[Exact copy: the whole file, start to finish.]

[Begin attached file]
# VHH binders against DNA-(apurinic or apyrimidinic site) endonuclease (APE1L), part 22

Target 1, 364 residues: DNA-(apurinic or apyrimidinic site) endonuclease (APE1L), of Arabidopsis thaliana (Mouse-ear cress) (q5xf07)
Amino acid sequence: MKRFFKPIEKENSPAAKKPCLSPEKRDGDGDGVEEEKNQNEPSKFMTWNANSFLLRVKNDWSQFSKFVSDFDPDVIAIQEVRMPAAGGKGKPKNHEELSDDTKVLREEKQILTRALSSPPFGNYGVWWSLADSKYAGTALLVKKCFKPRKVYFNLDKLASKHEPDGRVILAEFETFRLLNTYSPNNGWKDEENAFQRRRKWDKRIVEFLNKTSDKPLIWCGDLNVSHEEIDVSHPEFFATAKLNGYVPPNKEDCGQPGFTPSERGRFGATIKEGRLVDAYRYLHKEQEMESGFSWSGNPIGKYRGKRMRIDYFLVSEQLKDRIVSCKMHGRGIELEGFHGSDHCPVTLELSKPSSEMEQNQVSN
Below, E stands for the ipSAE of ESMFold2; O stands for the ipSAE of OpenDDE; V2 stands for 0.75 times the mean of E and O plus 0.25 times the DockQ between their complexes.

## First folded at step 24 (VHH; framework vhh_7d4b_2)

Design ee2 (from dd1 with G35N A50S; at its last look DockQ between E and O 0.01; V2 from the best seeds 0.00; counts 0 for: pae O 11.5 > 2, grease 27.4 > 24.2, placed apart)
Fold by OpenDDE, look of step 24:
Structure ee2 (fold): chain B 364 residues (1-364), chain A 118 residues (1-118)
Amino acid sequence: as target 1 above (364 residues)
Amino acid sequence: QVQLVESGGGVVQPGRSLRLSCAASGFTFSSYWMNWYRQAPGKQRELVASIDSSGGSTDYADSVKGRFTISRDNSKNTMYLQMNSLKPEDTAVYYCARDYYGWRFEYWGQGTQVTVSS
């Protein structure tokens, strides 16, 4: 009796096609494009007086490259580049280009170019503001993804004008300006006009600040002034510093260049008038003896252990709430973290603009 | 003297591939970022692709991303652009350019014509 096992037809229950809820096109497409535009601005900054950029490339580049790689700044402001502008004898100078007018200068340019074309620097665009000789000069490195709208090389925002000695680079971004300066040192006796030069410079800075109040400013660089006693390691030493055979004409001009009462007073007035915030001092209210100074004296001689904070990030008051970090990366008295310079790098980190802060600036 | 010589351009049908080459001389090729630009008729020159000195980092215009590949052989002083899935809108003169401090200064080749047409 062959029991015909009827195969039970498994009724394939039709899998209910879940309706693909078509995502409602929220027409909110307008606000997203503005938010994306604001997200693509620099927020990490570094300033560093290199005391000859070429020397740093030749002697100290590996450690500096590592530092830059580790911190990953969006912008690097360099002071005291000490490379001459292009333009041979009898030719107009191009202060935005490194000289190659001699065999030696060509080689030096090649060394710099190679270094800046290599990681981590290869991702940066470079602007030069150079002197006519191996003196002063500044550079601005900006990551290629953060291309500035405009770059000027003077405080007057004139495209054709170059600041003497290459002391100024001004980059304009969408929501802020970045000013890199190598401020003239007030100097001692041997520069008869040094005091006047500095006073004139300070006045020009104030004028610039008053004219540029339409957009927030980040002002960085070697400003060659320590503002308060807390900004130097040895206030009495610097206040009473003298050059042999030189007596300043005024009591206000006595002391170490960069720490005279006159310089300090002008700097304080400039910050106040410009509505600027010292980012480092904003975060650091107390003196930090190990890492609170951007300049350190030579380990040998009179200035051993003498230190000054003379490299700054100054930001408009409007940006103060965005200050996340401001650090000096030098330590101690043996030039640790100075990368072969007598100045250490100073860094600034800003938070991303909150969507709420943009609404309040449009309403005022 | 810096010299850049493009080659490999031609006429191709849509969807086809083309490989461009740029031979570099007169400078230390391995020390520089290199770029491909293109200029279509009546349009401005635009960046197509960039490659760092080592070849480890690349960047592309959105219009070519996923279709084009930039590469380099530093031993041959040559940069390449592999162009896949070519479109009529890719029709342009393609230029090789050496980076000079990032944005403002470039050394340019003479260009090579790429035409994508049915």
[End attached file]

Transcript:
# VHH binders against DNA-(apurinic or apyrimidinic site) endonuclease (APE1L), part 22

Target 1, 364 residues: DNA-(apurinic or apyrimidinic site) endonuclease (APE1L), of Arabidopsis thaliana (Mouse-ear cress) (q5xf07)
Amino acid sequence: MKRFFKPIEKENSPAAKKPCLSPEKRDGDGDGVEEEKNQNEPSKFMTWNANSFLLRVKNDWSQFSKFVSDFDPDVIAIQEVRMPAAGGKGKPKNHEELSDDTKVLREEKQILTRALSSPPFGNYGVWWSLADSKYAGTALLVKKCFKPRKVYFNLDKLASKHEPDGRVILAEFETFRLLNTYSPNNGWKDEENAFQRRRKWDKRIVEFLNKTSDKPLIWCGDLNVSHEEIDVSHPEFFATAKLNGYVPPNKEDCGQPGFTPSERGRFGATIKEGRLVDAYRYLHKEQEMESGFSWSGNPIGKYRGKRMRIDYFLVSEQLKDRIVSCKMHGRGIELEGFHGSDHCPVTLELSKPSSEMEQNQVSN
Below, E stands for the ipSAE of ESMFold2; O stands for the ipSAE of OpenDDE; V2 stands for 0.75 times the mean of E and O plus 0.25 times the DockQ between their complexes.

## First folded at step 24 (VHH; framework vhh_7d4b_2)

Design ee2 (from dd1 with G35N A50S; at its last look DockQ between E and O 0.01; V2 from the best seeds 0.00; counts 0 for: pae O 11.5 > 2, grease 27.4 > 24.2, placed apart)
Fold by OpenDDE, look of step 24:
Structure ee2 (fold): chain B 364 residues (1-364), chain A 118 residues (1-118)
Amino acid sequence: as target 1 above (364 residues)
Amino acid sequence: QVQLVESGGGVVQPGRSLRLSCAASGFTFSSYWMNWYRQAPGKQRELVASIDSSGGSTDYADSVKGRFTISRDNSKNTMYLQMNSLKPEDTAVYYCARDYYGWRFEYWGQGTQVTVSS
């Protein structure tokens, strides 16, 4: 009796096609494009007086490259580049280009170019503001993804004008300006006009600040002034510093260049008038003896252990709430973290603009 | 003297591939970022692709991303652009350019014509 096992037809229950809820096109497409535009601005900054950029490339580049790689700044402001502008004898100078007018200068340019074309620097665009000789000069490195709208090389925002000695680079971004300066040192006796030069410079800075109040400013660089006693390691030493055979004409001009009462007073007035915030001092209210100074004296001689904070990030008051970090990366008295310079790098980190802060600036 | 010589351009049908080459001389090729630009008729020159000195980092215009590949052989002083899935809108003169401090200064080749047409 062959029991015909009827195969039970498994009724394939039709899998209910879940309706693909078509995502409602929220027409909110307008606000997203503005938010994306604001997200693509620099927020990490570094300033560093290199005391000859070429020397740093030749002697100290590996450690500096590592530092830059580790911190990953969006912008690097360099002071005291000490490379001459292009333009041979009898030719107009191009202060935005490194000289190659001699065999030696060509080689030096090649060394710099190679270094800046290599990681981590290869991702940066470079602007030069150079002197006519191996003196002063500044550079601005900006990551290629953060291309500035405009770059000027003077405080007057004139495209054709170059600041003497290459002391100024001004980059304009969408929501802020970045000013890199190598401020003239007030100097001692041997520069008869040094005091006047500095006073004139300070006045020009104030004028610039008053004219540029339409957009927030980040002002960085070697400003060659320590503002308060807390900004130097040895206030009495610097206040009473003298050059042999030189007596300043005024009591206000006595002391170490960069720490005279006159310089300090002008700097304080400039910050106040410009509505600027010292980012480092904003975060650091107390003196930090190990890492609170951007300049350190030579380990040998009179200035051993003498230190000054003379490299700054100054930001408009409007940006103060965005200050996340401001650090000096030098330590101690043996030039640790100075990368072969007598100045250490100073860094600034800003938070991303909150969507709420943009609404309040449009309403005022 | 810096010299850049493009080659490999031609006429191709849509969807086809083309490989461009740029031979570099007169400078230390391995020390520089290199770029491909293109200029279509009546349009401005635009960046197509960039490659760092080592070849480890690349960047592309959105219009070519996923279709084009930039590469380099530093031993041959040559940069390449592999162009896949070519479109009529890719029709342009393609230029090789050496980076000079990032944005403002470039050394340019003479260009090579790429035409994508049915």